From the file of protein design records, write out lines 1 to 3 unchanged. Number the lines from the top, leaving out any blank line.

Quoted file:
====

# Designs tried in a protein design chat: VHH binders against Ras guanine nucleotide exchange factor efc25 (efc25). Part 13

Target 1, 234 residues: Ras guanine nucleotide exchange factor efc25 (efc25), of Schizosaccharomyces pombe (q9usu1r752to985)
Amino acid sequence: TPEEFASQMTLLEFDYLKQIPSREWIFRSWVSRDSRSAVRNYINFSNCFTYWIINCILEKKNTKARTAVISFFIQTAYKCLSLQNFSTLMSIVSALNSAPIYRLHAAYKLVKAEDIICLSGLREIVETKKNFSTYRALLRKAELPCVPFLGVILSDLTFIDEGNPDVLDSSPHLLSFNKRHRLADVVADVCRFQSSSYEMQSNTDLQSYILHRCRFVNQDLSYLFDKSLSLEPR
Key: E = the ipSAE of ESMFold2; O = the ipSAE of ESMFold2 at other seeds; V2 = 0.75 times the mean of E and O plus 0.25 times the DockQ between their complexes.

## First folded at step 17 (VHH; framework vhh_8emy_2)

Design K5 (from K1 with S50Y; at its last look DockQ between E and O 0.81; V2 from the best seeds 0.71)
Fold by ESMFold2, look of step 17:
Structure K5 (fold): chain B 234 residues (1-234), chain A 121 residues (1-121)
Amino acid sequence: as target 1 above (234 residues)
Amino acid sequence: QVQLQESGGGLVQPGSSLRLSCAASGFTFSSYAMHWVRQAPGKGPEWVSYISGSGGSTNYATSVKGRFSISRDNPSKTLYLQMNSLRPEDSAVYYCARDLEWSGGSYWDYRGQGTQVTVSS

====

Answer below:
# Designs tried in a protein design chat: VHH binders against Ras guanine nucleotide exchange factor efc25 (efc25). Part 13

Target 1, 234 residues: Ras guanine nucleotide exchange factor efc25 (efc25), of Schizosaccharomyces pombe (q9usu1r752to985)
Amino acid sequence: TPEEFASQMTLLEFDYLKQIPSREWIFRSWVSRDSRSAVRNYINFSNCFTYWIINCILEKKNTKARTAVISFFIQTAYKCLSLQNFSTLMSIVSALNSAPIYRLHAAYKLVKAEDIICLSGLREIVETKKNFSTYRALLRKAELPCVPFLGVILSDLTFIDEGNPDVLDSSPHLLSFNKRHRLADVVADVCRFQSSSYEMQSNTDLQSYILHRCRFVNQDLSYLFDKSLSLEPR